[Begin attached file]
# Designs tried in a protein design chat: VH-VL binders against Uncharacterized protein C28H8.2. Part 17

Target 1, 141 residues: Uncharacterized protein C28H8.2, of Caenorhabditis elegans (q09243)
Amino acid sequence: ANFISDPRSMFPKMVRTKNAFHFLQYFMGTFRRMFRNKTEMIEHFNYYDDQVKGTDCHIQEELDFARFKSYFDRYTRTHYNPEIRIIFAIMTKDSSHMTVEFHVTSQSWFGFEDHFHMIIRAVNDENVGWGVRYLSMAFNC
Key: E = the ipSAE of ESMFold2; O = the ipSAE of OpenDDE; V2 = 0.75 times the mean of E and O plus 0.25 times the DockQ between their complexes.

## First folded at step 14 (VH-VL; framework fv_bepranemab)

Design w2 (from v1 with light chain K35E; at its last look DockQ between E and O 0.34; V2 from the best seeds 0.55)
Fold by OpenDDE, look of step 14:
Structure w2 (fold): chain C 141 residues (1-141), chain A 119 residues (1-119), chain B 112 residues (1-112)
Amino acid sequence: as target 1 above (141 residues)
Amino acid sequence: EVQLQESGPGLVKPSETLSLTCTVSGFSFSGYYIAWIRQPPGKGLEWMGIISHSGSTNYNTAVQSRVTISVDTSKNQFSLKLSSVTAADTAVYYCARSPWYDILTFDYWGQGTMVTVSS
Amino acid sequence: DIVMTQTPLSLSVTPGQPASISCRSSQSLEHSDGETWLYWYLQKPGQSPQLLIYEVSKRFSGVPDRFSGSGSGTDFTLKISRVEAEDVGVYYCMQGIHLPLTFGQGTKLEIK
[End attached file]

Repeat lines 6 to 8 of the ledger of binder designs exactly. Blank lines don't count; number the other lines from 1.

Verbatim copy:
Design w2 (from v1 with light chain K35E; at its last look DockQ between E and O 0.34; V2 from the best seeds 0.55)
Fold by OpenDDE, look of step 14:
Structure w2 (fold): chain C 141 residues (1-141), chain A 119 residues (1-119), chain B 112 residues (1-112)